Thursday, 6 August 2009

Ma -a-salaame

Today was Mini-Ramadan day (before the real thing starts next week.) It has another name which I can neither spell nor pronounce so Mini-R will have to do. On this day people do not eat or drink during the day (the same as Ramadan proper) but this one only lasts one day. Some sort of rehearsal for the real thing, I suppose.
I didn’t know it was Mini-R until the late afternoon when I came up to see the family and found them all lying in various states of death around the living room. Listlessly watching the clock apart from Ahmed (aged ten) who was clutching his belly and looking rather hungrily at his mother’s ample arms. They invited me to come break the fast with them at dusk which was very generous of them.
Earlier in the day I visited an artist whom I had met the night before over a falafel roll near the Mosque. I really liked his art work. It was very beautiful and evocative but there really isn’t any room in my luggage for anything now I am stashed full of tea and pistachio-nougat sweets. I feel disappointed about this because I like to support the arts where I can and I also haven’t bought myself anything very special while I have been. (Apart from a night in Shifa hospital I guess and a very pleasing ‘I love Syria’ key ring.) But then I kind of don’t want to buy myself something just for the sake of it. Last year I bought myself a lantern and mirror that I cherish very much and I feel they are representative of my love for this country as a whole rather than any trip in particular.

I spent the rest of the day visiting my usual haunts – trailing my fingers over the crumbling walls, Moorish wooden doors, jasmine flowers and any rogue chocolate doughnuts that should happen to cross my path.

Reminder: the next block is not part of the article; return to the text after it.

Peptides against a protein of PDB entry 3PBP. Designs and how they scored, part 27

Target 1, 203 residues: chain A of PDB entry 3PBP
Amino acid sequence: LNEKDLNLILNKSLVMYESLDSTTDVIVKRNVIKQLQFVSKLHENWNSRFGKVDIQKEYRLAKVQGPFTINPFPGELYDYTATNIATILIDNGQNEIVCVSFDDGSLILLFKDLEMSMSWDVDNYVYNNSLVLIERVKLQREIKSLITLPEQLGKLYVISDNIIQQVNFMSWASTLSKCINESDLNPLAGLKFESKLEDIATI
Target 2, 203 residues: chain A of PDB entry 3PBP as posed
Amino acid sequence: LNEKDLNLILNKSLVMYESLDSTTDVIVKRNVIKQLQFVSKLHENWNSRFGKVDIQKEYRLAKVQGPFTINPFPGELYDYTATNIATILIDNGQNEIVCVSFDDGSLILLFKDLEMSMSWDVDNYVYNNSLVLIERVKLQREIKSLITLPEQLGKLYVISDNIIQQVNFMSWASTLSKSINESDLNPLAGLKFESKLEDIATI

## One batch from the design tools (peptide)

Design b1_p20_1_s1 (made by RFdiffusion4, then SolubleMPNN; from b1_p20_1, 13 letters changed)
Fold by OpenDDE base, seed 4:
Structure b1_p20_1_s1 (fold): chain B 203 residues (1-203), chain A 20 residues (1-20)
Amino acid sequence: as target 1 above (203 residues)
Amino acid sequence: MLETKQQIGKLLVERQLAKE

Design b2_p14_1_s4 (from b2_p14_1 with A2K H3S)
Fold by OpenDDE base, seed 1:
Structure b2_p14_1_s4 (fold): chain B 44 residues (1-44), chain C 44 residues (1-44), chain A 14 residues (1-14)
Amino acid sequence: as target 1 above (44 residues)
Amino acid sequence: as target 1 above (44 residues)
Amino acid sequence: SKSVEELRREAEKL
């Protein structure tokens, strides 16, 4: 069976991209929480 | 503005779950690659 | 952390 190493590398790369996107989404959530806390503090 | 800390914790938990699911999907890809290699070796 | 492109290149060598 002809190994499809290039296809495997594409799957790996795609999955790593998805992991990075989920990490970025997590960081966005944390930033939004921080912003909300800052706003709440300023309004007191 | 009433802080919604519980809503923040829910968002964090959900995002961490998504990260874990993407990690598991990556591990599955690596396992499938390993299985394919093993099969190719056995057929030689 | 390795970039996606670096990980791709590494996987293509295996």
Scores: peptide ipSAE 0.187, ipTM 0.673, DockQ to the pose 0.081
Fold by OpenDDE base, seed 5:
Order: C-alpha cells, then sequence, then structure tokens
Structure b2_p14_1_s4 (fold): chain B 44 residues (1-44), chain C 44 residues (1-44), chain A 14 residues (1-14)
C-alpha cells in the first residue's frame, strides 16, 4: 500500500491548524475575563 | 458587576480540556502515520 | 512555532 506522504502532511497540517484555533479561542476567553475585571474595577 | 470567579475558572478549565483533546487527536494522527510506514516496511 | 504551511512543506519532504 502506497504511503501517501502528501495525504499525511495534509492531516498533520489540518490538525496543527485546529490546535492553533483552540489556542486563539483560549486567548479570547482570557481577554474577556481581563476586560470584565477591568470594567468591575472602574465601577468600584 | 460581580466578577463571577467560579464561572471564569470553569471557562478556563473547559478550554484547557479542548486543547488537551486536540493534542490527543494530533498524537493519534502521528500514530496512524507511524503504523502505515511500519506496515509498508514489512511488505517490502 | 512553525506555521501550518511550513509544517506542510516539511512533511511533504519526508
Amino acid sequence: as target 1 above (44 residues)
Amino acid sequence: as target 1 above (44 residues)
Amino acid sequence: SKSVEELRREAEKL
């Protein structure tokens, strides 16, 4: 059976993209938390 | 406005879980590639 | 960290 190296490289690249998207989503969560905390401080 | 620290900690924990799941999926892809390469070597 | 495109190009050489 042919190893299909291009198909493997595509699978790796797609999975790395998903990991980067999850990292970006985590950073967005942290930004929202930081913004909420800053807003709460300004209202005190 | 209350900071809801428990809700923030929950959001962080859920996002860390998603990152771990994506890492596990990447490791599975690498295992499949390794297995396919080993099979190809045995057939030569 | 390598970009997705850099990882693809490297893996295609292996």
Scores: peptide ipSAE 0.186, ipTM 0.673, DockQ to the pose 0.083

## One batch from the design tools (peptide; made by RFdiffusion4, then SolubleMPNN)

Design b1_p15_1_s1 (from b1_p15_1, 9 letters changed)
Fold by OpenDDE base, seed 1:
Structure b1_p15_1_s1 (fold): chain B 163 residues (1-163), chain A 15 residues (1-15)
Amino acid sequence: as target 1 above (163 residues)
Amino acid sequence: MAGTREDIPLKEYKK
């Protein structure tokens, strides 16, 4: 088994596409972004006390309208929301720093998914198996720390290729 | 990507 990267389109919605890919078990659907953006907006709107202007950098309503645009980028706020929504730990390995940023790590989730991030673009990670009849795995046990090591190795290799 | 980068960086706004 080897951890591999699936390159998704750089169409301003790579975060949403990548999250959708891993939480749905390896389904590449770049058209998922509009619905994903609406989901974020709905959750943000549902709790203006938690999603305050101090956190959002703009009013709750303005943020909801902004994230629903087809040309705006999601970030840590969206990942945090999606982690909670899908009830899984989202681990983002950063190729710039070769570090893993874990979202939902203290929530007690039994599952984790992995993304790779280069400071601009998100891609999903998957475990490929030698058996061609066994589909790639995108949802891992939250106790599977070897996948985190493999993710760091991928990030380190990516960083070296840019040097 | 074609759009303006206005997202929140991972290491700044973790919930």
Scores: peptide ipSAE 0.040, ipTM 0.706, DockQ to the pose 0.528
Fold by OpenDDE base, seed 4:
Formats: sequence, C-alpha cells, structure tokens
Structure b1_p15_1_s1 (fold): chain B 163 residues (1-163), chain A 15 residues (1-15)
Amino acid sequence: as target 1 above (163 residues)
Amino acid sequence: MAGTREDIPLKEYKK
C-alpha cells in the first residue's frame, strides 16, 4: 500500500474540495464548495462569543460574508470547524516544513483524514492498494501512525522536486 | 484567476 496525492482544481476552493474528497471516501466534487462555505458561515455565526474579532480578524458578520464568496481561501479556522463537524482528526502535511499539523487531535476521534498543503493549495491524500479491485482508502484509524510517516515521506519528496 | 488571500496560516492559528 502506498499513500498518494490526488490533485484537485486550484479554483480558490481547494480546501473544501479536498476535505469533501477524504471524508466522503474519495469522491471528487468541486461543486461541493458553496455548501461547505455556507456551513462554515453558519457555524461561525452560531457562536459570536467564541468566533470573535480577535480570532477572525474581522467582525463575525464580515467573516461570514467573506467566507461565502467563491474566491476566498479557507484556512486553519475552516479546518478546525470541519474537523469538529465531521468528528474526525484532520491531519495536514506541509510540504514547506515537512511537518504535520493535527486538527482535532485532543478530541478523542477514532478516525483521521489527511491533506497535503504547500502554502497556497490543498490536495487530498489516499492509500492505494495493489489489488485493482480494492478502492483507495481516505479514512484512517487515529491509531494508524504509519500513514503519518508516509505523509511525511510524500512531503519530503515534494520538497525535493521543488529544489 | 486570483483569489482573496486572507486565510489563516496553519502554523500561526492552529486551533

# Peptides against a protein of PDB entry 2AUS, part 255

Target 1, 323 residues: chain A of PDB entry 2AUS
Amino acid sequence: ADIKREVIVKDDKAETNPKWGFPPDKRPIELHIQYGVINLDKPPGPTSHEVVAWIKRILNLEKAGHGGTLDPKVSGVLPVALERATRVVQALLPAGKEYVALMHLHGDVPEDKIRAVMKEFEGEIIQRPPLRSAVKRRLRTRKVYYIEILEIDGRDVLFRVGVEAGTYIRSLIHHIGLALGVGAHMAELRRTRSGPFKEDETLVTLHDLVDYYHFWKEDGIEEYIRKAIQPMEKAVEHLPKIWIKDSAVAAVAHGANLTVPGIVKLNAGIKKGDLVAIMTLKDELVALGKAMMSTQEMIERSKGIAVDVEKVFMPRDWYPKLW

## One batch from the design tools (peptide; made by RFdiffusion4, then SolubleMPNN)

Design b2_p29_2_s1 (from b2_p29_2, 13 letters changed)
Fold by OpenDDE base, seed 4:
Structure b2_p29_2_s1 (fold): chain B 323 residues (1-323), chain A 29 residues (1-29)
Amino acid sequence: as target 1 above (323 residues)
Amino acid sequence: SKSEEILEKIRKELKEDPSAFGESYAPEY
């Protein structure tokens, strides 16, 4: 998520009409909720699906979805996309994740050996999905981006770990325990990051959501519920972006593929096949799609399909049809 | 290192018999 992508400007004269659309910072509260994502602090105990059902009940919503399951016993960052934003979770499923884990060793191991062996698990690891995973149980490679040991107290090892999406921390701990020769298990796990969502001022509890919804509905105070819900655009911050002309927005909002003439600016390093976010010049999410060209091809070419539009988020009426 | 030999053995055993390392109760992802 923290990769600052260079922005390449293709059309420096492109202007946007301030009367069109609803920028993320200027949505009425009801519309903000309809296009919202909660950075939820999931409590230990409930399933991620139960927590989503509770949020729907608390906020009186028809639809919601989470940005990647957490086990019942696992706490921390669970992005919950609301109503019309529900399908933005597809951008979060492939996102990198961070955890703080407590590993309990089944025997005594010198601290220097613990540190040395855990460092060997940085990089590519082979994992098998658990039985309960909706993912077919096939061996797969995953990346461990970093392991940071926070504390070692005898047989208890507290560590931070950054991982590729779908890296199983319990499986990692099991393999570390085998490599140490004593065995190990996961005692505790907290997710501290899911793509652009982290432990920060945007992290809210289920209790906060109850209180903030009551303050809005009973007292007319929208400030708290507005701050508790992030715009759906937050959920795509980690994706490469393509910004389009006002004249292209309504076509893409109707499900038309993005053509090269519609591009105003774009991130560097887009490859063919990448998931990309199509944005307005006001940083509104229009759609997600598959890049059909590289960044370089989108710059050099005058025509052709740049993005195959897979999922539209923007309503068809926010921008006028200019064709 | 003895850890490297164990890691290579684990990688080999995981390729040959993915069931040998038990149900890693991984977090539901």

Dinner tonight with the family was very special. We waited for the Umayyad mosque to signal that the fast had broken and then the whole family dived in like frenzied piranhas. I kept all extremities close by. The dishes were simple but very delicious apart from a scary bread thing that smelt like a butcher’s shop and I tried to hide amongst my hoummus. After a few minutes the children started passing out on the floor because they had eaten too much too quickly but Susan-the-reliable kept the fires burning. I felt very honored to spend this meal with them. There was an air of excitement to the meal, a bit like Christmas, and after dinner there were sweets which were devoured in a manner not unlike Joanna J when she encounters a packet of peppermint slice. Tea was then drunk while Ayah told me how it is better to be a woman under Islam than a man. She listed things such asthe man having to provide a house, food etc all very wholesome until Susan chipped in and explained that if the husband is away too much working the wife can complain that she isn’t getting enough and the Sheik will remonstrate the man for failing her most basic needs. Hmmmm

Then it was time to say goodbye. Yes, I can’t believe my four weeks are up already. I feel I am only just getting started. I think the hospital escapade kind of threw me a bit but I know I will return – it is written in my blood. I had planned to spend my last evening in a maudlin manner wandering the streets but I am glad I spent it with the family instead. We had a really fun time and I feel really touched to have spent such precious time getting to know them and their country better. It isn’t all bad though as tomorrow I touch down in London (huzzah how Londrous) where I shall be meeting up with the pares and driving to The Lake District for a week ( because The Lake District and Damascus should clearly be twinned for their obvious similarities and the fact that they both begin with ‘D’ sort of.)

Oh, I also spoke to my Syrian Pal who is back in the desert now. It was his birthday yesterday - not that I think his current employers did anything of great merit to celebrate his life. I felt sad saying goodbye to him. He has a hard life – like so many people here. But I don’t want to end on a low note given how high I have soared while here.
Syria is a complicated, beautiful country and every day I spend in it helps me to know myself and my world a littler better.

PS – even though I leave tomorrow I am thinking of attaching some photos over the next few weeks just so I get more chances to yabber on about my current destination of choice! I have found Syria most conducive to blogging as you may have noticed.

No comments: